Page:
Phi Kappa Psi and the United States suffered a great loss on Wednesday, April 21st, as it was learned that Brother Whitney Harris Washington '30 passed away after a three-year battle with cancer. He was 97-years-old.
UPDATE: A memorial service for Brother Harris will be held on Sunday, May 23rd in the chapel at the Washington University Campus in Saint Louis.
Brother Harris was most prominently known for his role as the lead prosecutor of the Nuremberg war-crime trials in 1945, in which several leaders of the Nazi regime were held responsible for numerous violations of human rights. He directly tried Ernst Kaltenbrunner, the senior surviving leader of the Nazi Security Police in addition to assisting with the prosecution of several others.
A veteran of the U.S. Navy in World War II, Brother Harris was placed in charge of investigating crimes during the war, and, after the Nuremberg trials, he stayed in Europe to continue the investigation and prosecution of nearly two-dozen Nazi criminals.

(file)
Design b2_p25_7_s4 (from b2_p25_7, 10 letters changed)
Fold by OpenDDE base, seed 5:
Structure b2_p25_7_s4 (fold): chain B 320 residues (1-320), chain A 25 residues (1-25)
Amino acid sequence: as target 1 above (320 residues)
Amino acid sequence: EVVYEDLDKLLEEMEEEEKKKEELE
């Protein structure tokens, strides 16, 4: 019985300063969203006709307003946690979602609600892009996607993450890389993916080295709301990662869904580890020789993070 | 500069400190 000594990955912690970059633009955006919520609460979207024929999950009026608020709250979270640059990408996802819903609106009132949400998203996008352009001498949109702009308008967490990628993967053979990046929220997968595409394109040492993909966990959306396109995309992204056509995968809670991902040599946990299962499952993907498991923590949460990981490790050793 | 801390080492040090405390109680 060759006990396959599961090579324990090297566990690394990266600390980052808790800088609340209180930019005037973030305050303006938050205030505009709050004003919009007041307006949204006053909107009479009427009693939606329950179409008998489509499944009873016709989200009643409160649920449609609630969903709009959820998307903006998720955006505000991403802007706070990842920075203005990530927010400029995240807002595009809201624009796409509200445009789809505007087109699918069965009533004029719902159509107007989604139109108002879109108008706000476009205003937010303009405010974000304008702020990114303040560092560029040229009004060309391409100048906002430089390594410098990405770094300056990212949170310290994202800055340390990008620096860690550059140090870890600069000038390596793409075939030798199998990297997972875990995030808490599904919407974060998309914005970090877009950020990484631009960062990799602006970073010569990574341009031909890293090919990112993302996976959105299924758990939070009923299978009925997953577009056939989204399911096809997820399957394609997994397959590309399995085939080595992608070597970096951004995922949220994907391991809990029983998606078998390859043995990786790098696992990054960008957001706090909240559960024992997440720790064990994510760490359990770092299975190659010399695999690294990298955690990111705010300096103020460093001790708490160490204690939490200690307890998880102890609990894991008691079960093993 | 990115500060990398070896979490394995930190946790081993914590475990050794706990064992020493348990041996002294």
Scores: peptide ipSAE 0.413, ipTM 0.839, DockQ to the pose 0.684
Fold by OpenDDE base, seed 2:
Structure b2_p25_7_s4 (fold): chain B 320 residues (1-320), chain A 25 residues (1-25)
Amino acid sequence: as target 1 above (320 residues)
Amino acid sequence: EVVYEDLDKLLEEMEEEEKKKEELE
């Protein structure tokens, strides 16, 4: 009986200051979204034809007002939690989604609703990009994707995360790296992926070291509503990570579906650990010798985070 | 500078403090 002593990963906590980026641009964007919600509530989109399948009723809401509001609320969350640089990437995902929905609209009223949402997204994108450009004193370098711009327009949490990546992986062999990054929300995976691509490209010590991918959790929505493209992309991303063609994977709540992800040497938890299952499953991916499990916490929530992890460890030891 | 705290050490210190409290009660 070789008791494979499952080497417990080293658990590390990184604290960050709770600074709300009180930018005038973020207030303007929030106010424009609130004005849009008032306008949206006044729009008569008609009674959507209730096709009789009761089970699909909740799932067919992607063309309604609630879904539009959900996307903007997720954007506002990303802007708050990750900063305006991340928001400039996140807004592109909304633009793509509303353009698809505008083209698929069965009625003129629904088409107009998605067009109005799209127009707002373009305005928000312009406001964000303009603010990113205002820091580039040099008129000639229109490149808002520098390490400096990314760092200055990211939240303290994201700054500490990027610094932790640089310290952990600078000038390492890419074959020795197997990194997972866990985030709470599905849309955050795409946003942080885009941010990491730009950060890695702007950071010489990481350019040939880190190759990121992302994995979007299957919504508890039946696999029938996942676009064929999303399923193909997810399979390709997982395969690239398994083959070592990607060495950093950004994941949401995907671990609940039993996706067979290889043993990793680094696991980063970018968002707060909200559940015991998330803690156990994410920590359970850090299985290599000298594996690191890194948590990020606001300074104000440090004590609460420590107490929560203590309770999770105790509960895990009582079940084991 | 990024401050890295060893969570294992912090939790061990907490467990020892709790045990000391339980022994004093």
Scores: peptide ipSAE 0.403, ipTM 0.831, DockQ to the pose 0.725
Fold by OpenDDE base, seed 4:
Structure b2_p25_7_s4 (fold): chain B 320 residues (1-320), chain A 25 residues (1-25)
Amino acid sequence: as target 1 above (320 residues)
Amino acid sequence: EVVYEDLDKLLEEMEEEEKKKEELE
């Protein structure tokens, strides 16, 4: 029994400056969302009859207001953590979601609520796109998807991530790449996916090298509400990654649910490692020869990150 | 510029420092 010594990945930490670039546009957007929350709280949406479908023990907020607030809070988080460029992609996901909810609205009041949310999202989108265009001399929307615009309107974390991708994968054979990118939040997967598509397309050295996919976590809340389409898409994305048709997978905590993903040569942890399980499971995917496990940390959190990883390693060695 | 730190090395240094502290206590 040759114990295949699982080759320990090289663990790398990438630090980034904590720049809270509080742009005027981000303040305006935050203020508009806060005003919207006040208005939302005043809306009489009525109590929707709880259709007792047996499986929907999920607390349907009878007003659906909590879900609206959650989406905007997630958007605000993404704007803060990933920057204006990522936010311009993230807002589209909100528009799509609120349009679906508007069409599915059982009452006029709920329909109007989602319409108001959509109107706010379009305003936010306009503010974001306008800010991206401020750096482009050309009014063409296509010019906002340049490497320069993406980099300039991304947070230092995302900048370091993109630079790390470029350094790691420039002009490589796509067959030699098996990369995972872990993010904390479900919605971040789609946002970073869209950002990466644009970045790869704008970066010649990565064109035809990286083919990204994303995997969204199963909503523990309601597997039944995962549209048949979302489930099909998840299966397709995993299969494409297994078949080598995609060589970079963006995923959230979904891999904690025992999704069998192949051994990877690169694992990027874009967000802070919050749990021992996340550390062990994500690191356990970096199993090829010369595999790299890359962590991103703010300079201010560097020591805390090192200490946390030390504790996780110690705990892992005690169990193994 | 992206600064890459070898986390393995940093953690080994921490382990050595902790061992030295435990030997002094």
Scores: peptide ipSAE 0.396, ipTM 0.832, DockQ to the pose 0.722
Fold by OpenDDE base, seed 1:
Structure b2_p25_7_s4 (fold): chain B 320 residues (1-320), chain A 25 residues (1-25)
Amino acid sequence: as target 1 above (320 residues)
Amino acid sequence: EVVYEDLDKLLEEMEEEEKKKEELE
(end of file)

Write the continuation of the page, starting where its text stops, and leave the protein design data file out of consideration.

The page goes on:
For more on the life of Whitney Harris, you can read his complete obituary in the Washington Post.
Later in his life, he taught law at Southern Methodist University, chronicled the history of the Nuremberg trials and was a pillar of the community in St. Louis. Both the Washington Alpha Chapter and the Seattle Alumni Association of Phi Kappa Psi honor Brother Harris annually. At each Founders Day, an honored alumnus who has served his community and Fraternity is awarded the Whitney Harris Alumnus of the Year Award.
In 2008, Brother Harris was also honored with the Phi Psi Foundation's highest award, the National Leadership Award, at the Grand Arch Council in Indianapolis.